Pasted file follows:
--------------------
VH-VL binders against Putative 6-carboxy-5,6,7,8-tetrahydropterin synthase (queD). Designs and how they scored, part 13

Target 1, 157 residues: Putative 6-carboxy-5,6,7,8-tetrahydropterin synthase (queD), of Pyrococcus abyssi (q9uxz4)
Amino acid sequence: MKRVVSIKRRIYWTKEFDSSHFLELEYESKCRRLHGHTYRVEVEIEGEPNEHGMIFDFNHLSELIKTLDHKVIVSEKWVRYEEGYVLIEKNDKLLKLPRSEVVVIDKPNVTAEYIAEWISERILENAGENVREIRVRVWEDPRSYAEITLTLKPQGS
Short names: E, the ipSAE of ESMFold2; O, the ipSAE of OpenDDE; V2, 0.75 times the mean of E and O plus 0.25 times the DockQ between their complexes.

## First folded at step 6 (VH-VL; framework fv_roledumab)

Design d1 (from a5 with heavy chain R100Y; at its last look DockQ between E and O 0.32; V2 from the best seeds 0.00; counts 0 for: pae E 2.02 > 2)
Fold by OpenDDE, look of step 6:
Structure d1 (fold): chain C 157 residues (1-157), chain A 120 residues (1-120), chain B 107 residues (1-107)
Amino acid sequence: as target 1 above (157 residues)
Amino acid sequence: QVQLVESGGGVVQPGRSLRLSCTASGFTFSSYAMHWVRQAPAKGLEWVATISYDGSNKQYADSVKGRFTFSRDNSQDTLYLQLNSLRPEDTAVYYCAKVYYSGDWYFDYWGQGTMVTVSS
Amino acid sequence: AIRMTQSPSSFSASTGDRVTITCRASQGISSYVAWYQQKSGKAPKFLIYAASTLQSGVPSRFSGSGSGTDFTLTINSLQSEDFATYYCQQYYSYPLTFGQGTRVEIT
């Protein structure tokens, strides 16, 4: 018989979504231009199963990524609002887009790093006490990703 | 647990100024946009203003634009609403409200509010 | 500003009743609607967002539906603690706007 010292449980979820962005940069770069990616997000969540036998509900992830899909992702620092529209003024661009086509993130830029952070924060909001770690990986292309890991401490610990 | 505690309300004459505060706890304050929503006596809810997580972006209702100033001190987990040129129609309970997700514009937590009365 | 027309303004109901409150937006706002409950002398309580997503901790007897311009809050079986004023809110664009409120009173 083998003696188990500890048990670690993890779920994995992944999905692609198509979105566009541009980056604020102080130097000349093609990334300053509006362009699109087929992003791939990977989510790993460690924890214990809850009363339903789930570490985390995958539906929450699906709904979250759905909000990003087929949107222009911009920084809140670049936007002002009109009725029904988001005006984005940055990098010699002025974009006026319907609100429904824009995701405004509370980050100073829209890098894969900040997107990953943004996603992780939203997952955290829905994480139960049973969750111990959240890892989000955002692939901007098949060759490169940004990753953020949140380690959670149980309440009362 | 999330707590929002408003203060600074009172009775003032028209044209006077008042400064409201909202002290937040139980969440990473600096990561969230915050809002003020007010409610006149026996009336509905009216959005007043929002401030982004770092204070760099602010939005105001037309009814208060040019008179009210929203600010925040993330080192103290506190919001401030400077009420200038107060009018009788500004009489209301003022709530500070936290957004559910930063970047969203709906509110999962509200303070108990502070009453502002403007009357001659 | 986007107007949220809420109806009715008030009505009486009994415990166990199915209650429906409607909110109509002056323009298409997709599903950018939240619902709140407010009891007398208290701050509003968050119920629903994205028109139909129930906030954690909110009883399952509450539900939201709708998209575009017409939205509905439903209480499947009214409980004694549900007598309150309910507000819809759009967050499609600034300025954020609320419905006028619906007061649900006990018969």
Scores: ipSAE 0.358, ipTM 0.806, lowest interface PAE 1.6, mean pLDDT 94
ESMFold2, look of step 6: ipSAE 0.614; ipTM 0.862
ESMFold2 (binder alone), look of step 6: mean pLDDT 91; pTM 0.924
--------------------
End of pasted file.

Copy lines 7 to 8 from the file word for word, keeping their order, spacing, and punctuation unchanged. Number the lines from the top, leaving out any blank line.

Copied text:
Fold by OpenDDE, look of step 6:
Structure d1 (fold): chain C 157 residues (1-157), chain A 120 residues (1-120), chain B 107 residues (1-107)